Diagnosis of End-stage Renal Disease (ESRD)
The doctor will ask about your symptoms and medical history. A physical exam will be done. Tests may include:
Blood urea nitrogen (BUN) and creatinine—If the kidneys are not filtering the blood properly, the blood will contain excess amounts of creatinine and urea. Creatinine is a byproduct of muscle function, while urea is a waste product of protein metabolism.
Other tests to check blood component levels—These may include a complete blood count and a check on calcium, phosphorus, parathyroid hormone, blood electrolytes, and potassium levels.
Estimated glomerular filtration rate (GFR)
—A measurement of how well the kidneys are processing wastes. Your doctor can calculate the GFR based on gender, age, body size, and blood creatinine level.
Glomerular Filtration Rate (GFR)
||over 90 mL/min (normal)
||60-89 mL/min (mild decrease)
||30-59 mL/min (moderate decrease)
||15-29 mL/min (severe decrease)
||under 15 mL/min (kidney failure or end-stage renal disease)
Urine tests—You may be asked to collect urine in a special container over a 24-hour period. This test will also show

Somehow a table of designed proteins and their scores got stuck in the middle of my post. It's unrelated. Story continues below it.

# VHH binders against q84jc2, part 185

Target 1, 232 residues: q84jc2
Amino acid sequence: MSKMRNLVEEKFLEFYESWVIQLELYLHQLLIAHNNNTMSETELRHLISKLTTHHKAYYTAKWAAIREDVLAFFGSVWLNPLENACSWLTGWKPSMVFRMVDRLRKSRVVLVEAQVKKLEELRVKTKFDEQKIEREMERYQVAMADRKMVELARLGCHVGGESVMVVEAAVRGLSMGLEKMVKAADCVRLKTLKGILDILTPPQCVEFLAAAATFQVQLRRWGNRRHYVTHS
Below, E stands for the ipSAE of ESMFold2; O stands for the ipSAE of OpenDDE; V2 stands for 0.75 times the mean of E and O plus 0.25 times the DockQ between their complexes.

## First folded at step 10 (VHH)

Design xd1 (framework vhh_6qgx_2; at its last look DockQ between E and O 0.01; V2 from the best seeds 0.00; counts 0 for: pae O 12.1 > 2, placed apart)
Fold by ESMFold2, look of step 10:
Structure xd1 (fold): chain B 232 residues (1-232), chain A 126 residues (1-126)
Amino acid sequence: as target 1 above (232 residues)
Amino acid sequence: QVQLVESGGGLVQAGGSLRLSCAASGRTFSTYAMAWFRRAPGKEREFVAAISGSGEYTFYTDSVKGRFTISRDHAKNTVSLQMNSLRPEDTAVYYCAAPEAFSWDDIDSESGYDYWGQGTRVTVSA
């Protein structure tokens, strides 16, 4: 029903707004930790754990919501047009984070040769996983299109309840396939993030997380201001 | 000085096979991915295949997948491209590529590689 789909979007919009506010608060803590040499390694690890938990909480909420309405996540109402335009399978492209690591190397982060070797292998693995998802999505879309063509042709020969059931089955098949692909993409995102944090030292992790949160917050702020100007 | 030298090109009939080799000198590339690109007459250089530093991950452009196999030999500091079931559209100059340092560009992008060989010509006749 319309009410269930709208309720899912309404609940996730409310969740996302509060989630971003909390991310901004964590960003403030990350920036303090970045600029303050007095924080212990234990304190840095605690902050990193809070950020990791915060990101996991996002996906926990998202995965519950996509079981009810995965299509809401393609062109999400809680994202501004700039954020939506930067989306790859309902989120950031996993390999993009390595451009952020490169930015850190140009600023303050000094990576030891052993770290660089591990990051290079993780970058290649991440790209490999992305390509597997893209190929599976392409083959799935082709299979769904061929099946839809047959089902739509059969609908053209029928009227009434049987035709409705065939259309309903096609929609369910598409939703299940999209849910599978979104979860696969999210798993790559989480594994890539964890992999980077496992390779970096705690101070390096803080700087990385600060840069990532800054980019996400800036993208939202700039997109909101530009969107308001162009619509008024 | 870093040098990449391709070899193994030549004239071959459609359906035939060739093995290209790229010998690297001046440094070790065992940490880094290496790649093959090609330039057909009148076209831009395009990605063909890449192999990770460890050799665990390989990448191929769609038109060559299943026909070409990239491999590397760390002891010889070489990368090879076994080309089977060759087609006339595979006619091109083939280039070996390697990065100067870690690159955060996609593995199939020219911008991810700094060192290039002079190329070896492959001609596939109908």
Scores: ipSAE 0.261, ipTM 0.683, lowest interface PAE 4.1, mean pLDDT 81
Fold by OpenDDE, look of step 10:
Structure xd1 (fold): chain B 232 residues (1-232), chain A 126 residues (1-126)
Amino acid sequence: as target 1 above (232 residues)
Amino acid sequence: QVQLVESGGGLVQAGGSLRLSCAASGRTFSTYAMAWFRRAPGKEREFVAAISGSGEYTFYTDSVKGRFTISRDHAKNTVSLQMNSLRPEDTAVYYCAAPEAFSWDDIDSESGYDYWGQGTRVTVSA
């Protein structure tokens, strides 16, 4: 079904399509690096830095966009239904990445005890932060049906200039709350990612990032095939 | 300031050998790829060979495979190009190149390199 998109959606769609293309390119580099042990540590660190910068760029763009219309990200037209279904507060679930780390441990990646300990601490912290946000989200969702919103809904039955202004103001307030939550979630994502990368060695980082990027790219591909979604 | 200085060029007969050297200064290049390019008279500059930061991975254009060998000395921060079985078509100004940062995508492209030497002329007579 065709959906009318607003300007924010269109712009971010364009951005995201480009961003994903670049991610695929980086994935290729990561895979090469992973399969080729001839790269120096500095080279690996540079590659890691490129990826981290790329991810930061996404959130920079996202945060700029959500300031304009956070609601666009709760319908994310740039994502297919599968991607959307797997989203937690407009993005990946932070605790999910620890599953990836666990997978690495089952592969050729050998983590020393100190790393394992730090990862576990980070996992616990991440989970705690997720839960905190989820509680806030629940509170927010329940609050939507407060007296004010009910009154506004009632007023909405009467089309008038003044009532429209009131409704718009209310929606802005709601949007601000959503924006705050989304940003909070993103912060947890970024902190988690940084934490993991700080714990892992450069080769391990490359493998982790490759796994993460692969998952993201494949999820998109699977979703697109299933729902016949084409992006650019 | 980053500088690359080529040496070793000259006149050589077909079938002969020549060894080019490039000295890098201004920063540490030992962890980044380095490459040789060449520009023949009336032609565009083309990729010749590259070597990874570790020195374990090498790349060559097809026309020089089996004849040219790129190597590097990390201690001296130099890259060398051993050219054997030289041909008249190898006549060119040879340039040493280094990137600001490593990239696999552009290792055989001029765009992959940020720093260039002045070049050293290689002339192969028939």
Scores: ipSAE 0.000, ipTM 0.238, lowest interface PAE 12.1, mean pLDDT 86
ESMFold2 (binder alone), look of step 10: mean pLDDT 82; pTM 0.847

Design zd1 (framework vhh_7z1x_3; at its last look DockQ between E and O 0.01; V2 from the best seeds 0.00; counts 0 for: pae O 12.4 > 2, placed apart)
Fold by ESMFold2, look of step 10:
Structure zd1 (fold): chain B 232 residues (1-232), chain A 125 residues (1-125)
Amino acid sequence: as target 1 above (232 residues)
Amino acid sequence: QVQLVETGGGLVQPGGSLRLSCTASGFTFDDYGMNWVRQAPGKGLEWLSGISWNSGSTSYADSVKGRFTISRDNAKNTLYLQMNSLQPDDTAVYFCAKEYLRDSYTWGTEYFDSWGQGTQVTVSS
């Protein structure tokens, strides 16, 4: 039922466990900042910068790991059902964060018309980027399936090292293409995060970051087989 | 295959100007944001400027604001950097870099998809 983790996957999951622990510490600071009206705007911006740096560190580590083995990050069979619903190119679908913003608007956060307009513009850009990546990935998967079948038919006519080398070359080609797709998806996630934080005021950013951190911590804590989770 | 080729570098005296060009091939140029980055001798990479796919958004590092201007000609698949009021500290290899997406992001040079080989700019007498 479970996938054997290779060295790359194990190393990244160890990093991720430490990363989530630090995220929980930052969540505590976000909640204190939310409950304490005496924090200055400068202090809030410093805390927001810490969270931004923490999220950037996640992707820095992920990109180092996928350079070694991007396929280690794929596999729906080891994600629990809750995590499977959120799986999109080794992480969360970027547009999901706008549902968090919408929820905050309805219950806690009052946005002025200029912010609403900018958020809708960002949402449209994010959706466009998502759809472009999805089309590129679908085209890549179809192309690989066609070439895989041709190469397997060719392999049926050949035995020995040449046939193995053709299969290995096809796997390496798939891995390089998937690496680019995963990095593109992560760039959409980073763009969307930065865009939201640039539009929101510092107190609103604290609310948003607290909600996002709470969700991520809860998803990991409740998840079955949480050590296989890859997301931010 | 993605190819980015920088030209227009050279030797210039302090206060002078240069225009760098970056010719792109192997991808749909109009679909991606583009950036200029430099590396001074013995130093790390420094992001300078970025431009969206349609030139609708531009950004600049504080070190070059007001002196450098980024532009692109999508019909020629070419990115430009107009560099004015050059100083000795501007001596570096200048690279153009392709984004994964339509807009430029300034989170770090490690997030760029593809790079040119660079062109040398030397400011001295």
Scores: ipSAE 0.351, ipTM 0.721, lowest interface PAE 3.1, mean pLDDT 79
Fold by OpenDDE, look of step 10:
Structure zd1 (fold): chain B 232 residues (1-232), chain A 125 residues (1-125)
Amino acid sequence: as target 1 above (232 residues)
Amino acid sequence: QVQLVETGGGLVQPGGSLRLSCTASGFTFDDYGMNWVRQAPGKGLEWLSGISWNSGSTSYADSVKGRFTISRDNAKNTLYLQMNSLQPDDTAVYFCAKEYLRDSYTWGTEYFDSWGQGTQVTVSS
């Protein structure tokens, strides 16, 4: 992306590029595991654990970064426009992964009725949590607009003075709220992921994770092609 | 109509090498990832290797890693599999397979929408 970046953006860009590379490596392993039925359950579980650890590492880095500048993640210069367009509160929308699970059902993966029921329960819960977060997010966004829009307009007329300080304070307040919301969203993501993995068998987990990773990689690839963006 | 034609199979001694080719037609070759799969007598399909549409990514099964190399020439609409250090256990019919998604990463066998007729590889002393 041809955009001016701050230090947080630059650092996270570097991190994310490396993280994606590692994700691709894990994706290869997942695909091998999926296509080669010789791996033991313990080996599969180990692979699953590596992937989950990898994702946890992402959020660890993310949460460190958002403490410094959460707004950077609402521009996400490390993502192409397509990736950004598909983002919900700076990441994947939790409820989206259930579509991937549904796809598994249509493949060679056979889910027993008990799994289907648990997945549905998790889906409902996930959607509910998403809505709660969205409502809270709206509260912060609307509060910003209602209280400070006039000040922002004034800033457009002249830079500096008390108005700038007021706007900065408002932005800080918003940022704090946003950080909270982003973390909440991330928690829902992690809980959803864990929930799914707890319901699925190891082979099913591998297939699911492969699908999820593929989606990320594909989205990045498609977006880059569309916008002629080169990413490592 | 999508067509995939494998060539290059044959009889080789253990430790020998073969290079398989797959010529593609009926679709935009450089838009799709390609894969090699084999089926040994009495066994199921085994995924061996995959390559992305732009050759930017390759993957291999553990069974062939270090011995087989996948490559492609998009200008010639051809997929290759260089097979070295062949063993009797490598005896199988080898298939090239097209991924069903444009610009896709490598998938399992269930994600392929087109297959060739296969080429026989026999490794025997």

your kidneys are clearing creatinine. The amount of urine you produce is also significant. If your kidneys are failing—or starting to fail—you may produce little or no urine.
—The use of
to take pictures of the kidneys. These pictures will show whether urine flow is blocked or whether there is a change in the size of the kidneys.
Some may use contrast dyes to highlight the structures.
—Tissue from the kidney is removed and examined under a microscope for abnormalities.
Chronic kidney disease (CKD) in adults. EBSCO DynaMed website. Available at:
http://www.ebscohost.com/dynamed. Updated April 22, 2013. Accessed July 2, 2013.
Glomerular filtration rate (GFR). National Kidney Foundation website. Available at: https://www.kidney.org/atoz/content/gfr. Accessed July 2, 2013.
Johnson CA, Levey AS,Coresh J, Levin A, Lau J, Eknoyan G. Clinical practice guidelines for chronic kidney disease in adults: Part II. Glomerular filtration rate, proteinuria and other markers.
Am Fam Phys.
What I need to know about kidney failure and how it's treated. National Institute of Diabetes and Digestive and Kidney Diseases website. Available at:
Updated September 15, 2010. Accessed July 2, 2013.
What is kidney failure? National Kidney Foundation website. Available at: https://www.kidney.org/atoz/content/kidneyFailure. Accessed July 2, 2013.